Why Implement Music TechnologyPresentation Transcript
An Overview of Music Technology Fairﬁeld UniversityMusic Tech for EducatorsThursday January 19, 2012
Why are we using Technology anyways?Students today of every age are using technology inevery aspect of their daily lives. Cell Phone, IPOD,Laptops, iTunes, etcReach students anyway we canThe other 80%! - "Other 80%" of students in ourschools who do not participate in the traditionalperforming ensembles and music classes.www.musicCreativity.org)Any student can have success with MusicTechnology!
What is a good teacher?Think about your favorite teacher.What made them special?All good teachers are.......Their classes allow for the following:creativity, students feel safe, teacher cares about theirwell-being, etc.Teaching is personality ﬁrst.
Differentiated Learning At its most basic level, differentiation consists of the efforts of teachers to respond to variance among learners in the classroom. All-State, Special Ed, Can’t Read Music, Don’t know anything!
All-State, Special Ed, Can’t Read Music,Don’t know anything! Most general elective Music Technology courses will include students that have a wide range of ability levels and musical backgrounds...WHAT DO I DO!!! As educators you must be able to create different assignments within assignments Any student can have success with technology!
The Other 80%The Non-Traditional Music Student may be described as:1. in the 6th-12th grades,2. a non-participant in the traditional performing ensembles,3. having a music life completely independent of school music,4. may or may not played an instrument (if so, likely drums, guitar orsing),5. may or may not able to read traditional music notation ,6. possibly unmotivated academically or having a history of disciplineproblems,7. may be a special needs students, and8. may aspire to a career in music recording or music industry.Non-Traditional Music (NTM) Survey Results from Teachers of Technology-based Music Classes
Eight Principles of Creativity1. Allow Students to share themselves.2. Offer compelling examples to imitate and inspire – preferably by other students.3. Employ parameters, limitations, and tools that remove distractions, help students focus,and allow for authentic creativity.4. Remove parameters, limitations, and tools that stifle creativity, cause confusion, and leadto contrived expression.5. Facilitate Improvisation.6. Engage in coaching interaction7. Foster opportunities for feedback and critique8. Employ performance and recital.Scott Watson “Eight Principles of Creativity Podcasthttp://whatmusicmeans.podomatic.com/entry/2012-01-13T23_13_09-08_00
1. Allow students to share themselves Share what they like and who they are. Kids love to share things about themselves. Examples of Lessons allowing students to share. 1. Make a podcast about themselves. What other examples can you think of?
2. Offer Compelling Examples To Imitateand Inspire Listening to exemplary models by students and professional artists to prepare students for what they need to do in a project. What are the Pros and Cons of this?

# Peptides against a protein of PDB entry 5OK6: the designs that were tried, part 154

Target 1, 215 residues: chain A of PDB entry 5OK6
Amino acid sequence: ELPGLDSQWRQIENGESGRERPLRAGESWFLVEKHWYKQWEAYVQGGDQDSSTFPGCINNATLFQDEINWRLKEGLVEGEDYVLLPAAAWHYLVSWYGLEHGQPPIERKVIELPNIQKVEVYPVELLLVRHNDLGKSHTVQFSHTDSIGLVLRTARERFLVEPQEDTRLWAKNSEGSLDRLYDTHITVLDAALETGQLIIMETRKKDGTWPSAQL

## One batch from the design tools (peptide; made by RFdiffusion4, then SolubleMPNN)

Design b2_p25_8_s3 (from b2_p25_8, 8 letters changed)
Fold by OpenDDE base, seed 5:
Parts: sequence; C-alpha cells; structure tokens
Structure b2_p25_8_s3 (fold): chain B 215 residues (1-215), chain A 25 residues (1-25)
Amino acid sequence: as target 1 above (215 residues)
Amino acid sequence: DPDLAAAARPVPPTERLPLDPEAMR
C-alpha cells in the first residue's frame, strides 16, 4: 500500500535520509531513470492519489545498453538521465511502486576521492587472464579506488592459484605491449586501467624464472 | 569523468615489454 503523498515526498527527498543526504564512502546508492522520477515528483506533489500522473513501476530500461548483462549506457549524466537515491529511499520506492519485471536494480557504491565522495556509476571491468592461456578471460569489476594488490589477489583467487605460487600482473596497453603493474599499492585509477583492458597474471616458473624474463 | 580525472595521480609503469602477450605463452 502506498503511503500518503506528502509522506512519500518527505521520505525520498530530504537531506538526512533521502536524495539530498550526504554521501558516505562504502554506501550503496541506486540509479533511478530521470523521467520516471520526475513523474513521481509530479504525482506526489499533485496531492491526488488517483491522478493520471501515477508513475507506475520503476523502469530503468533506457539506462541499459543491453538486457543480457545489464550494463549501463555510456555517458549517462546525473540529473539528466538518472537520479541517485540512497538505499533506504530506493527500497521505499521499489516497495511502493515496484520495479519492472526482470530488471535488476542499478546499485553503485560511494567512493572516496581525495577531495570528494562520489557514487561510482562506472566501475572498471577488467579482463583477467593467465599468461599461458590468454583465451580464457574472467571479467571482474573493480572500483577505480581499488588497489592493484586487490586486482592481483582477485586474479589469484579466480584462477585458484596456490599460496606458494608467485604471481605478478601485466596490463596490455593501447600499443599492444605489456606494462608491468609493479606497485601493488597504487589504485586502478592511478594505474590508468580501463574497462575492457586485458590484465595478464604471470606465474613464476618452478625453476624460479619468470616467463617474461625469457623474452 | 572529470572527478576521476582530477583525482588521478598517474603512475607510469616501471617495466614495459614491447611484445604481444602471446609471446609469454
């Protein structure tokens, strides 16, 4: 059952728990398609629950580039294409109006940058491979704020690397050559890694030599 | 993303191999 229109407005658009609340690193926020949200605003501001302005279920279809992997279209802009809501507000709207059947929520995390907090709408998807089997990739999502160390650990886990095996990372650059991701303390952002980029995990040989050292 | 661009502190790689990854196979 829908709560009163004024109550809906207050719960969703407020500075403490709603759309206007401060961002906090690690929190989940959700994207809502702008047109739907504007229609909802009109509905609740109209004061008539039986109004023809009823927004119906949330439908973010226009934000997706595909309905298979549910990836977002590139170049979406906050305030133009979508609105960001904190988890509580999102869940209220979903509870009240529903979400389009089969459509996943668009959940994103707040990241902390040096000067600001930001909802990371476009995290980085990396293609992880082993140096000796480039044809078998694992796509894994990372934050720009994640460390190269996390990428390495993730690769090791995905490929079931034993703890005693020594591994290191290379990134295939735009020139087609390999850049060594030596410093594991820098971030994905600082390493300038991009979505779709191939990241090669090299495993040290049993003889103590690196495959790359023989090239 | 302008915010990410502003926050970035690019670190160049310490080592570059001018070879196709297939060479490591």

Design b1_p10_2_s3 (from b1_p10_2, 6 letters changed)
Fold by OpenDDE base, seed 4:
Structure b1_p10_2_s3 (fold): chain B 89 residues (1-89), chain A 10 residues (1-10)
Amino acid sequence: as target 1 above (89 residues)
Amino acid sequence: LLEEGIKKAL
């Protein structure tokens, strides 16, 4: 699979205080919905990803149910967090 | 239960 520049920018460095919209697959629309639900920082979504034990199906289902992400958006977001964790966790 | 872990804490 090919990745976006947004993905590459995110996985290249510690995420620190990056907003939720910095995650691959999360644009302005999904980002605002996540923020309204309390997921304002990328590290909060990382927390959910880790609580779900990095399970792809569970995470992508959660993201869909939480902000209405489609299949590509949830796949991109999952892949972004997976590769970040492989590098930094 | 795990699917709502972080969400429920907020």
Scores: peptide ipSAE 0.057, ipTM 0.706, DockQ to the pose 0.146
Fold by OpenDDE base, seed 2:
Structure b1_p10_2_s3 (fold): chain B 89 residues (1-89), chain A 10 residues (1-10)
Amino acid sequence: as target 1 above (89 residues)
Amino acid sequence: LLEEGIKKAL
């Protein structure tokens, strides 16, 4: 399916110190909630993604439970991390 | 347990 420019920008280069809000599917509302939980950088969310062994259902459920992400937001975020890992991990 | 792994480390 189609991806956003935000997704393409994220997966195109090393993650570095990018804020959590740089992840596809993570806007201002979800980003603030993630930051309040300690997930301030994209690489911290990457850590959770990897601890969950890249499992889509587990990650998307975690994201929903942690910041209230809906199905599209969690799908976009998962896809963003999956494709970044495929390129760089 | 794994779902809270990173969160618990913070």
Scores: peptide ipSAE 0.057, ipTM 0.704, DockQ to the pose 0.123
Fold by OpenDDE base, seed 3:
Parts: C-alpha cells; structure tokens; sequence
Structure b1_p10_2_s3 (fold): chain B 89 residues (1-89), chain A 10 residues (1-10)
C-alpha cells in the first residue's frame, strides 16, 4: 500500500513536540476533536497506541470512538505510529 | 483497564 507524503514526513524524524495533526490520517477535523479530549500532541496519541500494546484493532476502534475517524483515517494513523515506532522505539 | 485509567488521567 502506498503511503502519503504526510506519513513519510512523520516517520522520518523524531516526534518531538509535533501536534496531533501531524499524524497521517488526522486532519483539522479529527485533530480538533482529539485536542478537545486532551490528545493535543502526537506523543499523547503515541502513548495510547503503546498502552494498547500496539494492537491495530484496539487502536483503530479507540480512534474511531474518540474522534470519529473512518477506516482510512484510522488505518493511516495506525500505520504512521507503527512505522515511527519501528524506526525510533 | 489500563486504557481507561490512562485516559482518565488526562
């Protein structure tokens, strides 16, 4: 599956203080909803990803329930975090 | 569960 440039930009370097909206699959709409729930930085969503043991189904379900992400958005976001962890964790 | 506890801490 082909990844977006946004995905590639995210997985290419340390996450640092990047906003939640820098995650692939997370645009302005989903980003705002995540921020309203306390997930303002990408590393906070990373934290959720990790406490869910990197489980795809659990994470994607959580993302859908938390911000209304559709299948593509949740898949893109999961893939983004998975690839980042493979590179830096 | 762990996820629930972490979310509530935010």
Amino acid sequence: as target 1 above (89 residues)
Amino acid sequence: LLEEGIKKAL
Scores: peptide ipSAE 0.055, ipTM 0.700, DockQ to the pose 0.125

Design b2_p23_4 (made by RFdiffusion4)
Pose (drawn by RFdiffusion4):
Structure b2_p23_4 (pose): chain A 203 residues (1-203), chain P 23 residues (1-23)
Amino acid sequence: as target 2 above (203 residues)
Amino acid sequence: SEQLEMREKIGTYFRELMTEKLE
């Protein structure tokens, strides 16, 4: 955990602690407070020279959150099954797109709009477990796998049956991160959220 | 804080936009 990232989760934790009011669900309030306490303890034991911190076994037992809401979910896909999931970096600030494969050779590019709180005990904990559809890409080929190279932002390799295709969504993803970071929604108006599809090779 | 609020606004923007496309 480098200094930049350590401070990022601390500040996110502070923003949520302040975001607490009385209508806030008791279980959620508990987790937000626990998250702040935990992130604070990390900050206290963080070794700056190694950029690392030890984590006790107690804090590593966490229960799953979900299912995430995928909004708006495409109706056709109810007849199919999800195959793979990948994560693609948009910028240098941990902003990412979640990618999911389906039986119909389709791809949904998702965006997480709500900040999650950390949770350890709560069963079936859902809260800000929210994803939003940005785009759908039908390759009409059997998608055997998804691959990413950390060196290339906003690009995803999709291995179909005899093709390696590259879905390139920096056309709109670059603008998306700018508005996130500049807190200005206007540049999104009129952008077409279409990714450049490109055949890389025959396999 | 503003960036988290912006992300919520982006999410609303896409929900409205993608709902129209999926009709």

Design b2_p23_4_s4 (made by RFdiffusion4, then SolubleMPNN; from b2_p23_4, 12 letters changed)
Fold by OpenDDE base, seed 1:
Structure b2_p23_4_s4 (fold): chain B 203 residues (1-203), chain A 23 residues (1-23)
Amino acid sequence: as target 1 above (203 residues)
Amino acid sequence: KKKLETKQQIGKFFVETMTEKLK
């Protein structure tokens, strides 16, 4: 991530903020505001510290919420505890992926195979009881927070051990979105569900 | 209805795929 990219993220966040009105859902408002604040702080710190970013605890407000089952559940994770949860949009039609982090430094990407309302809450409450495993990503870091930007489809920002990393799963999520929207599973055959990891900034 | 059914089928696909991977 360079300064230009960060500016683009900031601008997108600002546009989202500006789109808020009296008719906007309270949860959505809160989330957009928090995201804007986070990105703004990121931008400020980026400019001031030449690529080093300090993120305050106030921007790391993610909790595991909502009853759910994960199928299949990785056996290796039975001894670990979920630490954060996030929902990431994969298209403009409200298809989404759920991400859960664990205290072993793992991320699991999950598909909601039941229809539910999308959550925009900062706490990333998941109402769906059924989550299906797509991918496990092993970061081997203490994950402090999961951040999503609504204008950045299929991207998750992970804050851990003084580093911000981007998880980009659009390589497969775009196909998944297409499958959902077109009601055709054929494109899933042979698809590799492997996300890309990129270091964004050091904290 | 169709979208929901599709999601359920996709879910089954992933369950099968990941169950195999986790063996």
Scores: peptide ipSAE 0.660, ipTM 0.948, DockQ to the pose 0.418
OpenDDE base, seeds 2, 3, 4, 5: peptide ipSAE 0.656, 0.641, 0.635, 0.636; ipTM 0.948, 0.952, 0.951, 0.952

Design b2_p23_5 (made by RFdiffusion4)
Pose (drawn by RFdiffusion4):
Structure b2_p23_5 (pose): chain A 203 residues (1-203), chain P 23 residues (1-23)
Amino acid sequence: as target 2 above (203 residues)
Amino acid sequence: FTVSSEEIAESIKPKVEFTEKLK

3. Employ parameters, limitations, and tools thatremove distractions, help students focus, andallow for authentic creativity. Thought out guidelines foster creativity. Remove distractions? What does this mean? “Authentic”
4. Remove parameters, limitations, and tools that stiﬂecreativity, cause confusion, and lead to contrivedexpression “Here is where technology shines most brightly, particularly for those with little conventional music training, sometimes called “nontraditional music students” “The other 80%” Garagband, Mixcraft and other creative software.
5. Facilitate Improvisation When kids are just “fooling around” on instruments they are improvising. They just don’t realize it. All kids can improvise given the tools!
6. Engage in Coaching Interaction One on one or small group interactions built into instructional time. Large Group Instruction Students Working Independently How do I ﬁnd time for coaching?
7. Foster Opportunities forFeedback and Critque First you have to create a safe environment If kids do not feel comfortable in class this principle will not work. (What makes a good teacher.) This can be a tremendous tool in your class no matter what the age level. Some students may not have ﬁlter on what is appropriate in class. How do you handle this. (What makes a good teacher)
8. Employ Performance and Recital One of the best ways to ensure that students are motivated to work earnestly towards a good end product is to include an end of project sharing element into the plan. In class recital, post online, mini school performance, etc.
Implementing Technology Keep in mind it is just a tool. It will enhance your teaching not replace it. Implement in small steps. Teach what you are comfortable with. What do you want to teach? This will dictate the technology “Teach Music. The Technology will follow” Barbara Freedman Greenwich HS Don’t be afraid to ask for help. Even your students! Know your students and school! - Urban, Rural Surround yourself with resources!! Have fun! Your students will!
Web 2.0 Music Applications1. They’re free.2. They’re everywhere kids can get online.3. They’re generally easy/intuitive to use, hiding thecomplicated part of music technology.4. They tend to foster creative expression5. They foster collaboration.6. Easier to use in a general-purpose computer lab than aspecialized “music tech” lab.7. You don’t have to worry about loading programs or storingﬁles